Finally, there has to be some recognition of the existence of a class culture within Britain without the Thatcheresque denigration of working class people. Most working class people are not stupid but many don’t get access to the pathways that allow them to become teachers. So, for now, maybe a start would be to redress the system by teaching compassion and understanding rather than a business model of productivity. Maybe if education leaders change their attitudes towards working class students, more of these young people will want to support the system, but until that happens most working class people will see the system as exclusive and oppressive, which will simply reinforce the cycle we are in currently in. Sadly, it appears again that this model is something that favours those with privilege, which I believe is why we find ourselves in this social situation right now and those with the power have very little incentive to change things.

In the long run, getting more teachers who can tap into the cultural needs of working class students is the key. I have worked in a school where this was superb! Teacher retention at this school was fantastic and the number of young, dynamic teachers who moved onto middle leadership was also impressive. In short, few teachers left. (I emigrated!) What was the formula? Simple, teachers were employed on their ability to connect with the types of students they would be teaching. Many of these were teachers from lower class backgrounds; some were from more privileged backgrounds that were prepared to listen and learn. A special culture had been generated. The most important outcome here was the success rates of the students. The school punched above its weight in these terms.

To finish with, I cannot help but cast my mind back to an online argument I had with a student whom I won’t embarrass from a University that should be embarrassed to have him. When I challenged his political thinking he referred to me as “you people”. To me – it spoke volumes. Because I had defended a working class point of view, he made certain assumptions about me and in those two words he assumed that I was uneducated, bitter and somehow jealous of his privileged position as a university undergraduate. Maybe one day he’ll move on to become a teacher. I hope not because he would simply reinforce everything that is wrong with the social system in which we live today. The words “you people” did suggest a difference; a struggle.

For me, this struggle starts in our classrooms.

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Lose this subject at your peril!

Recently, in secondary education, it seems that there has been a shift away from some subjects in favour of others. This trend had been a global issue where certain subjects such as the arts, music, drama and languages have taken a hit in favour of the more “functional” subjects such as maths and the sciences.

Now, I am not suggesting for an instant that one subject is more important than the other. Surely, in a good, balanced curriculum, there is room for everything. The maths and sciences are hugely important in training our next generation of explorers, engineers and inventors as we hopefully move towards a more technologically advanced era.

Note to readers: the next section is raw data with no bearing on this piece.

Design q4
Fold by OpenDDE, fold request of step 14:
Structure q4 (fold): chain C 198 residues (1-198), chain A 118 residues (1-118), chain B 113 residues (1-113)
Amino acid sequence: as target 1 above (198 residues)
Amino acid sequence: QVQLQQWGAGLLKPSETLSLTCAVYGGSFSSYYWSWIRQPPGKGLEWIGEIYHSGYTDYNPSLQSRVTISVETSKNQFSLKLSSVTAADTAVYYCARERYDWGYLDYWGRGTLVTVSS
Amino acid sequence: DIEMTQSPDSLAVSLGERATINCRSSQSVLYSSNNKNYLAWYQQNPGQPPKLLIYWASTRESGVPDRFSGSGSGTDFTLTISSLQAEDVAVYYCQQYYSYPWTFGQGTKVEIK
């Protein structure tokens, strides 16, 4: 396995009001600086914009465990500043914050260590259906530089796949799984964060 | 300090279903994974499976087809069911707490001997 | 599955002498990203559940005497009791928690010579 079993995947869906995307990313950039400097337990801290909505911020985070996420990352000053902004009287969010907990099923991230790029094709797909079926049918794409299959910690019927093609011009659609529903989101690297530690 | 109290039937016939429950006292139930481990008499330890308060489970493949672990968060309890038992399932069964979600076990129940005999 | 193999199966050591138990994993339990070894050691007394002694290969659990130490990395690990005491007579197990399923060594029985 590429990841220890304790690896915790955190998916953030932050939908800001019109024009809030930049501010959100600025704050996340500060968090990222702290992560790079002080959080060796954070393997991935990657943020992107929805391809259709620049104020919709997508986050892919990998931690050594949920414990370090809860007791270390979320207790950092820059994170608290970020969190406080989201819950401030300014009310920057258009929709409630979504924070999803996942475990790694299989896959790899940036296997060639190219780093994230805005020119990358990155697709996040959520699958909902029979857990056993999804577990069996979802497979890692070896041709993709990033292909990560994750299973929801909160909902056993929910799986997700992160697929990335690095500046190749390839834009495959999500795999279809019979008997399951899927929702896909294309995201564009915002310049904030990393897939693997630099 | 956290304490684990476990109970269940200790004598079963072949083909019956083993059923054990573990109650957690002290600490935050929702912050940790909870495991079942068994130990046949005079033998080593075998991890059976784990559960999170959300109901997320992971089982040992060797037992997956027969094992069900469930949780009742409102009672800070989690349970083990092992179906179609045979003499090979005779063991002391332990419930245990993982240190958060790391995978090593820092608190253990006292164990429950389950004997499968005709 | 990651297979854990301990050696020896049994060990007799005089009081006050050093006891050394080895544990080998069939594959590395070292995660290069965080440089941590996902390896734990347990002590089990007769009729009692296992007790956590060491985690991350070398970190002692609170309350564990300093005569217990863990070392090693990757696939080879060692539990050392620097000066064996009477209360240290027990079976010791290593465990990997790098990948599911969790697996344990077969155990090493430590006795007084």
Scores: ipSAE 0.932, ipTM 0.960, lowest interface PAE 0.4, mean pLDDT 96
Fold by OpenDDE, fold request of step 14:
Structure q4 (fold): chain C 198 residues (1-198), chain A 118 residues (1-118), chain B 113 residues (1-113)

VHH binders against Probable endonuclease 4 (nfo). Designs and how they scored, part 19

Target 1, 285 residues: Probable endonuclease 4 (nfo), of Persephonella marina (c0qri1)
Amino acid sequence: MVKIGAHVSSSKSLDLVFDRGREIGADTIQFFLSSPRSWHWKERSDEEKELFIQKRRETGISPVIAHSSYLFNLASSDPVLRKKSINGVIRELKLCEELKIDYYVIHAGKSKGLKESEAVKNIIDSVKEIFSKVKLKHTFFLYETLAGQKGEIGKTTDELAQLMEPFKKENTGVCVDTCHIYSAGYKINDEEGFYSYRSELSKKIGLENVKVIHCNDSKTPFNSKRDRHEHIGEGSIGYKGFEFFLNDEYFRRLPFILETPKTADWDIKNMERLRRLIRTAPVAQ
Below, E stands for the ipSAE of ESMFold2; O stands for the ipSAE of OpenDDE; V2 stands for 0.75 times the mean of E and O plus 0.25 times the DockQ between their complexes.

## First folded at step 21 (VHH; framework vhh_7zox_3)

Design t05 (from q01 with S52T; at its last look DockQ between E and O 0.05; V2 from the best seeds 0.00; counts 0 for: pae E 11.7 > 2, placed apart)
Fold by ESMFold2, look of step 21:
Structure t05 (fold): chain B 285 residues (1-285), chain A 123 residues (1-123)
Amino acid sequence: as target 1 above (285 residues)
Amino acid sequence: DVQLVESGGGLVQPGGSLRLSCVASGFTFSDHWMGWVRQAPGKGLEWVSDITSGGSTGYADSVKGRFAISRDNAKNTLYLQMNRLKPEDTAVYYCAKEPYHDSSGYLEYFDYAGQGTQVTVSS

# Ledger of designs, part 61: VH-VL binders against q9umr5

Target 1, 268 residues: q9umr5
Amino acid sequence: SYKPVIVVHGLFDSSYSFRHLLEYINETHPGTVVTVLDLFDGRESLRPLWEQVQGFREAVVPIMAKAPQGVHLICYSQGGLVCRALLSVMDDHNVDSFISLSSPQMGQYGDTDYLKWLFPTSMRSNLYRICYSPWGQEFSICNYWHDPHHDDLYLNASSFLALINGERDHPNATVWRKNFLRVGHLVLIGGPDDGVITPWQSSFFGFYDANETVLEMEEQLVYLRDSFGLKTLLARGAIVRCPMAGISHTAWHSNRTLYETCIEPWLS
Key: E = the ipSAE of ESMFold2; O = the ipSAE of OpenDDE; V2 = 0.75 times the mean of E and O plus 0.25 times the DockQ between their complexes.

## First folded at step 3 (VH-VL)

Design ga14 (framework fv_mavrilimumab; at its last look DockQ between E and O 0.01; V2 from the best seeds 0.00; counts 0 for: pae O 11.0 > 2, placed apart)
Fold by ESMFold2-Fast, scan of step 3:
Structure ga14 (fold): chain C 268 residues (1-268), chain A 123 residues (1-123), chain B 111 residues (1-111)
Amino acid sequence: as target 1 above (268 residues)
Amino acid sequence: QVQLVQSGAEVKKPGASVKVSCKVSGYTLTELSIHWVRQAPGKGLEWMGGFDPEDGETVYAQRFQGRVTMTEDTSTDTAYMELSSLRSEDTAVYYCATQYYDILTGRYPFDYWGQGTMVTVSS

However, without certain subjects being kept alive and at the forefront of learning in our schools, we might not even get there! This is because we are living in an age where we are now making the same mistakes over and over again. Even more worrying – many of us cannot even see it!

What I am referring to here is the subject of History and our tendency towards allowing it to repeat itself. In particular, the fuel for this article came from a disgraceful cartoon recently published by the Daily Mail which depicts immigrants as rats.

dailymailmacislamophobia

There have been several bloggers who have made comments on this and it has been pushed around the social media network avidly over the past 24 hours. Many people might agree with it’s rhetoric. But whatever your views on immigration, there is no escaping the fact that this cartoon bears a horrific resemblance to those found in Nazi Germany throughout the 1930s and those aimed at the Japanese by the Americans in WW2.

As disgraceful as this approach might be (and as ashamed as the Daily Mail should be for publishing such an image), I cannot help think that this rhetoric and imagery comes to us in our mainstream media at a time when subjects such as History are on the decline.

Surely, this serves as an argument to actually increase subjects such as history, religious education and the social sciences in an attempt to educate our young people today about how certain views are disseminated within our society and the damage they have done in the past. Moreover, history can teach us what these views can lead to. What starts off as casual racism towards a group of people turns into widespread persecution and genocide. The dehumanising of any group of people is a by-product of these views. We can look at countless case studies in history to demonstrate this.

I will save the argument about how we teach and what we teach for another day… but one thing is for sure – getting rid of subjects which help our young people recognise these types of approaches is a dangerous game and one which we play at our peril!